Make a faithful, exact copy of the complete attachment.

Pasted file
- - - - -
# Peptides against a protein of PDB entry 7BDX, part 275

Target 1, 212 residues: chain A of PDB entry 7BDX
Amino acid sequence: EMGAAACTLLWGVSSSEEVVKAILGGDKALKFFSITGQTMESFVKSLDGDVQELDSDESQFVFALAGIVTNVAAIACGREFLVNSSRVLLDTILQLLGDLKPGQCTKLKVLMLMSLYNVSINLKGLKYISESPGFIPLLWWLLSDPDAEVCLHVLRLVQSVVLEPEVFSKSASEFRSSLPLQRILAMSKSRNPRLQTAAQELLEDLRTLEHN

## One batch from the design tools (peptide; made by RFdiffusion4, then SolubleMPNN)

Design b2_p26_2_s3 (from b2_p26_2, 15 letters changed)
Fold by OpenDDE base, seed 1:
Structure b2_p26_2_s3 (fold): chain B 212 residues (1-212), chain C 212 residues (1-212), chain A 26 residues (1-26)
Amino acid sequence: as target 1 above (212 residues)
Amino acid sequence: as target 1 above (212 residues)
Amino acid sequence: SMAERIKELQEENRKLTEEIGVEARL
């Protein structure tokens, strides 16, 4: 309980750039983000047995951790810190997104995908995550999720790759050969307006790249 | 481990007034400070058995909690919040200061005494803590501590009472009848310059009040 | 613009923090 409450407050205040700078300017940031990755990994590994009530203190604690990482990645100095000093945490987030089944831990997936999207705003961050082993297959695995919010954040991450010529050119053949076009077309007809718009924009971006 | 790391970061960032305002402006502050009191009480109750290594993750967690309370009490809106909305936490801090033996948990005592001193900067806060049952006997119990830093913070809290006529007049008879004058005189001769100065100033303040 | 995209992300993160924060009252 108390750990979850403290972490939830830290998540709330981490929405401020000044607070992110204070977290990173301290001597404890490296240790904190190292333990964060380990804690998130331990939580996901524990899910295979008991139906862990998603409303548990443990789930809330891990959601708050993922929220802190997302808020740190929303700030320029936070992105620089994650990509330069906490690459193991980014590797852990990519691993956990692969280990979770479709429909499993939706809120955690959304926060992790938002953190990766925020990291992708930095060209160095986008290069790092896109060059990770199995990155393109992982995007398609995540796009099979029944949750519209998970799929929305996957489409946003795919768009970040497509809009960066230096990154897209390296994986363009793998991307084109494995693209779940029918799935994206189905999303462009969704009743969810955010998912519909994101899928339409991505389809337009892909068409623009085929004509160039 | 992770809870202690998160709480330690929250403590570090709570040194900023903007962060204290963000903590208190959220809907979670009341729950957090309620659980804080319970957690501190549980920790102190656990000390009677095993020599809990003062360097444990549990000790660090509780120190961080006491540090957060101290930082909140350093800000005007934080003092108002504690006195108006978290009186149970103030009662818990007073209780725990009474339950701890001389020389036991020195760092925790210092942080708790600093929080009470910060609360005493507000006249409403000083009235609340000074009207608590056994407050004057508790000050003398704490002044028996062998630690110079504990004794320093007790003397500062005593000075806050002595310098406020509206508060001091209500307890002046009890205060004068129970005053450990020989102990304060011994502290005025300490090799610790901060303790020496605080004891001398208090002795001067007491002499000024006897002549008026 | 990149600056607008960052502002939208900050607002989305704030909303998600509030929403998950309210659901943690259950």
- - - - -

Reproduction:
# Peptides against a protein of PDB entry 7BDX, part 275

Target 1, 212 residues: chain A of PDB entry 7BDX
Amino acid sequence: EMGAAACTLLWGVSSSEEVVKAILGGDKALKFFSITGQTMESFVKSLDGDVQELDSDESQFVFALAGIVTNVAAIACGREFLVNSSRVLLDTILQLLGDLKPGQCTKLKVLMLMSLYNVSINLKGLKYISESPGFIPLLWWLLSDPDAEVCLHVLRLVQSVVLEPEVFSKSASEFRSSLPLQRILAMSKSRNPRLQTAAQELLEDLRTLEHN

## One batch from the design tools (peptide; made by RFdiffusion4, then SolubleMPNN)

Design b2_p26_2_s3 (from b2_p26_2, 15 letters changed)
Fold by OpenDDE base, seed 1:
Structure b2_p26_2_s3 (fold): chain B 212 residues (1-212), chain C 212 residues (1-212), chain A 26 residues (1-26)
Amino acid sequence: as target 1 above (212 residues)
Amino acid sequence: as target 1 above (212 residues)
Amino acid sequence: SMAERIKELQEENRKLTEEIGVEARL
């Protein structure tokens, strides 16, 4: 309980750039983000047995951790810190997104995908995550999720790759050969307006790249 | 481990007034400070058995909690919040200061005494803590501590009472009848310059009040 | 613009923090 409450407050205040700078300017940031990755990994590994009530203190604690990482990645100095000093945490987030089944831990997936999207705003961050082993297959695995919010954040991450010529050119053949076009077309007809718009924009971006 | 790391970061960032305002402006502050009191009480109750290594993750967690309370009490809106909305936490801090033996948990005592001193900067806060049952006997119990830093913070809290006529007049008879004058005189001769100065100033303040 | 995209992300993160924060009252 108390750990979850403290972490939830830290998540709330981490929405401020000044607070992110204070977290990173301290001597404890490296240790904190190292333990964060380990804690998130331990939580996901524990899910295979008991139906862990998603409303548990443990789930809330891990959601708050993922929220802190997302808020740190929303700030320029936070992105620089994650990509330069906490690459193991980014590797852990990519691993956990692969280990979770479709429909499993939706809120955690959304926060992790938002953190990766925020990291992708930095060209160095986008290069790092896109060059990770199995990155393109992982995007398609995540796009099979029944949750519209998970799929929305996957489409946003795919768009970040497509809009960066230096990154897209390296994986363009793998991307084109494995693209779940029918799935994206189905999303462009969704009743969810955010998912519909994101899928339409991505389809337009892909068409623009085929004509160039 | 992770809870202690998160709480330690929250403590570090709570040194900023903007962060204290963000903590208190959220809907979670009341729950957090309620659980804080319970957690501190549980920790102190656990000390009677095993020599809990003062360097444990549990000790660090509780120190961080006491540090957060101290930082909140350093800000005007934080003092108002504690006195108006978290009186149970103030009662818990007073209780725990009474339950701890001389020389036991020195760092925790210092942080708790600093929080009470910060609360005493507000006249409403000083009235609340000074009207608590056994407050004057508790000050003398704490002044028996062998630690110079504990004794320093007790003397500062005593000075806050002595310098406020509206508060001091209500307890002046009890205060004068129970005053450990020989102990304060011994502290005025300490090799610790901060303790020496605080004891001398208090002795001067007491002499000024006897002549008026 | 990149600056607008960052502002939208900050607002989305704030909303998600509030929403998950309210659901943690259950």